Amongst other endeavours in my career, I have been a realtor, a business broker, and an M&A advisor. In each role, I have been fortunate enough to serve a variety of business owners, along with buying and selling businesses of my own. Concerning the topic of this article, over time, I have learned that each business situation is different, and there is no one-size-fits-all solution regarding representation.

For the purpose of this post, there are too many variables to write a single answer, and each reader's business will have a different profit position. To simplify, I put together six information tables, allowing readers to quickly jump to the relevant table for their business size. My hope is this material will help readers through the representation decision-making process.

In a general sense, having an experienced intermediary on your transaction team will increase your probability of sale, and (even after fees) increase your net transaction proceeds. Small businesses doing under $250,000 a year in revenue should consider selling on their own, and every other business owner should build a network of advisors around them, who are focused on distributing the workload, reducing deal risk, and increasing cash at close.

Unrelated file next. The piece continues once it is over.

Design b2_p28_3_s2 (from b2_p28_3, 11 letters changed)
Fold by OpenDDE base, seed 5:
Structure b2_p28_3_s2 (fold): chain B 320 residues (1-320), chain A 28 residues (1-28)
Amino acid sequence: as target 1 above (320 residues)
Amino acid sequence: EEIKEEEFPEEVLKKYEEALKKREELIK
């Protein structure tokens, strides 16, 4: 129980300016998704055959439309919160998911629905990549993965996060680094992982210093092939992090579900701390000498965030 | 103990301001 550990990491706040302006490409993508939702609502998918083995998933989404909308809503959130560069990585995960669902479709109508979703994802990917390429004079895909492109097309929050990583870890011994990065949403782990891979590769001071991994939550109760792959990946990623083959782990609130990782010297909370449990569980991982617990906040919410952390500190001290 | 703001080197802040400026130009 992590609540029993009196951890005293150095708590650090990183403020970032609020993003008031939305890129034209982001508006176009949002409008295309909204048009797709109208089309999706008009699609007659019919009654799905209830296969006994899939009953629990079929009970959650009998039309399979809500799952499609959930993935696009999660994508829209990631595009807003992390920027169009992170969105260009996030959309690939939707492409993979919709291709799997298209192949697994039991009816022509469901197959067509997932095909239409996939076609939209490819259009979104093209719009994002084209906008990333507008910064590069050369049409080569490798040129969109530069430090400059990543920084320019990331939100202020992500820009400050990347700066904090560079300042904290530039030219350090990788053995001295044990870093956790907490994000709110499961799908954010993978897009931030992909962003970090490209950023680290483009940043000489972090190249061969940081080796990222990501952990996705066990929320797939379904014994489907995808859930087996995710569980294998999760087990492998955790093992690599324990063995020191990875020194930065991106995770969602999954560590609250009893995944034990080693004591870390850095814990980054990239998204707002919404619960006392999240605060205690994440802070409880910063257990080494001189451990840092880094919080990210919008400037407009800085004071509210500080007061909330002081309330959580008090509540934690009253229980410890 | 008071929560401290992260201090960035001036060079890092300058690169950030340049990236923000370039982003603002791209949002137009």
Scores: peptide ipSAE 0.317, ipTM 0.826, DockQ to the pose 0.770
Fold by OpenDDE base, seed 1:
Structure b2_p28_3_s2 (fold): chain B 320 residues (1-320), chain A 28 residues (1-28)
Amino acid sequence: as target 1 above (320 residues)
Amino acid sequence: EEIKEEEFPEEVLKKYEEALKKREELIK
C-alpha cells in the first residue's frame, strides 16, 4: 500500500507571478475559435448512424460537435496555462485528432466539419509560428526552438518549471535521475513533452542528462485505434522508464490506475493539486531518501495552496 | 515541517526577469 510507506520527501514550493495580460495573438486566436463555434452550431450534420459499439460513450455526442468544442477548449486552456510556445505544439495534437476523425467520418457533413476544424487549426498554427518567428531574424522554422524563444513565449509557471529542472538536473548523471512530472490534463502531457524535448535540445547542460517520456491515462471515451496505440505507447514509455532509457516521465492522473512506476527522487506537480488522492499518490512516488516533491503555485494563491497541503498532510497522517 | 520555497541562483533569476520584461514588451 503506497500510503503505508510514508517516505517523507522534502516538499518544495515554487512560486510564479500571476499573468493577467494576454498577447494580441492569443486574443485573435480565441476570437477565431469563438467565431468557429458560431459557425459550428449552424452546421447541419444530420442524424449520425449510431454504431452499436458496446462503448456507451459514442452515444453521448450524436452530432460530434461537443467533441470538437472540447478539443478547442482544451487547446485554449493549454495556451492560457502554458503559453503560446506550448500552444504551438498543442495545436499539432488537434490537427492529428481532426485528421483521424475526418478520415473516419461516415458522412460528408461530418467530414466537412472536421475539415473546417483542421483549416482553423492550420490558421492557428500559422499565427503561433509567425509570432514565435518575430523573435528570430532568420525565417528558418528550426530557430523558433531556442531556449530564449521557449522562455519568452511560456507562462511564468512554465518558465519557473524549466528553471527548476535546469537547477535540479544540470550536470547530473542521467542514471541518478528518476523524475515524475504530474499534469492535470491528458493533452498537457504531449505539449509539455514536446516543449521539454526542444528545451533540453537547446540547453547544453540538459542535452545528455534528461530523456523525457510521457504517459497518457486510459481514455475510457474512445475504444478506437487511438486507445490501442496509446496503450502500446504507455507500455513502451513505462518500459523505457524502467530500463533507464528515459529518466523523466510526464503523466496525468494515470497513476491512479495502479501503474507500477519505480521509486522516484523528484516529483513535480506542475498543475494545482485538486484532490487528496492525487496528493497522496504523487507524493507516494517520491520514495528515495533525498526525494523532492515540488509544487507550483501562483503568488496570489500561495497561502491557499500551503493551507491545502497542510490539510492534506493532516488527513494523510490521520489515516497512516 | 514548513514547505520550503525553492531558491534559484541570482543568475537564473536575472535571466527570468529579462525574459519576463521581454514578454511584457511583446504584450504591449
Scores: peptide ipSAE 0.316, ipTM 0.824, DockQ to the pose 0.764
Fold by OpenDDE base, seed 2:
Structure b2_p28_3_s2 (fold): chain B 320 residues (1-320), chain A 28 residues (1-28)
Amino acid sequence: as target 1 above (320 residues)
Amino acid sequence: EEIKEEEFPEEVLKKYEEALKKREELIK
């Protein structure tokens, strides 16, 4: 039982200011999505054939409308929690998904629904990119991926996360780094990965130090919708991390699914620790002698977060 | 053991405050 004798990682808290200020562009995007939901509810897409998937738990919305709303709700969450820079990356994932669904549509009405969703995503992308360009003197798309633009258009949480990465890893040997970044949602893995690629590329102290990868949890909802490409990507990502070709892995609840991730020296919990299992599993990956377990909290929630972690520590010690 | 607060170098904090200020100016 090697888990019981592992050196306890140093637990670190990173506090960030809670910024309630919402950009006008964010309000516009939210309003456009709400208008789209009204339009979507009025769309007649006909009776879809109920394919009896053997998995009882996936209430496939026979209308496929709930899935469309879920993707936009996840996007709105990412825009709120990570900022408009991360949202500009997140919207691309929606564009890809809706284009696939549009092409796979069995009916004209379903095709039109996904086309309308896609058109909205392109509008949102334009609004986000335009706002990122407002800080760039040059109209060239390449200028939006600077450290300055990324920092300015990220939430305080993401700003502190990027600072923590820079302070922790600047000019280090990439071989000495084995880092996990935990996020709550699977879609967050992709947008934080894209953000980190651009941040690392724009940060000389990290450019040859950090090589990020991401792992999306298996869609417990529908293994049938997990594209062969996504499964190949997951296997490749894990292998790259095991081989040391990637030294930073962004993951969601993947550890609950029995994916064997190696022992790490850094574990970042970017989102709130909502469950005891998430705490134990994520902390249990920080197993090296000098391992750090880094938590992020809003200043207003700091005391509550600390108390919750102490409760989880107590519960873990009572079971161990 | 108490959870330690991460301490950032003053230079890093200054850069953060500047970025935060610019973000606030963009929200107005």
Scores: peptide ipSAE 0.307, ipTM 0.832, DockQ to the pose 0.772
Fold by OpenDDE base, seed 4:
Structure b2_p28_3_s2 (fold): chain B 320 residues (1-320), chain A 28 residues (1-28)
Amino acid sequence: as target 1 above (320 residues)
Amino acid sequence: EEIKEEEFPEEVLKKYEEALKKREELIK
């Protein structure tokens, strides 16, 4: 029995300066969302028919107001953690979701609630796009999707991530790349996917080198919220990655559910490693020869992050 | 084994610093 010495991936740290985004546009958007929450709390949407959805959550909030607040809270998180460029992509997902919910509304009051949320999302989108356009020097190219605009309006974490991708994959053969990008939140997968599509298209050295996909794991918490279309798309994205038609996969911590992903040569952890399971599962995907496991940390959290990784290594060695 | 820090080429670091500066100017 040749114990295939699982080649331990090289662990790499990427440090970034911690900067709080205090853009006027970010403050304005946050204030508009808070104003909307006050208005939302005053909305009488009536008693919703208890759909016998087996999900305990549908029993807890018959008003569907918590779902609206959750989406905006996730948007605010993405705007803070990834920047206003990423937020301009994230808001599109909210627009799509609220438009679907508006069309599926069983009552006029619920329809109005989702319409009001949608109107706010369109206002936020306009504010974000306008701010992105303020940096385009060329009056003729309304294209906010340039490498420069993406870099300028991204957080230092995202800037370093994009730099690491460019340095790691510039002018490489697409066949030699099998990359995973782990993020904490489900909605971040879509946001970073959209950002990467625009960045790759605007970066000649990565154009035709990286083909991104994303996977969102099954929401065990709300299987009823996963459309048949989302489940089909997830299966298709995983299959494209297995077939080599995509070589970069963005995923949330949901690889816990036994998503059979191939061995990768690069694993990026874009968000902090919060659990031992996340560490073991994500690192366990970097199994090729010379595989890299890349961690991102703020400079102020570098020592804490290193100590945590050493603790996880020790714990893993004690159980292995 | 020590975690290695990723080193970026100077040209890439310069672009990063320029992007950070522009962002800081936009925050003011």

For context, please read the assumptions, and the definitions before reviewing the tables.

Table Definitions:

  • Owner Has No Free Time - The owner has no personal time to put towards business sale activities.
  • Owner Has Free Time - The owner can dedicate 10 - 20 hours per week toward business sale activities, without negatively impacting the company.
  • Command and Control Style - The owner prefers controlling all situations, being the primary decision-maker, and has difficulty taking direction from others.
  • Learning and Delegating Style - Owner is a lifelong learner, likely has a coalition of advisors, and prefers delegating to doing.


  • The tables use net profit, not revenue as a designator.
  • The seller is not transferring internally to management, or family, and is not liquidating the business assets.
  • Only 20% of intermediaries are proficient practitioners.
  • 99% of realtors specialize in selling real estate. When referring to realtors, this article assumes sellers are working with the 1 in 100 who are specialized in business sales.
  • The business in question is sellable.
  • The owner's focus is on maximizing net transaction proceeds, and not minimizing intermediary fees.

Scott Duke is the owner of GatewayCapital, a business transition advisory firm, and can be found on LinkedIn at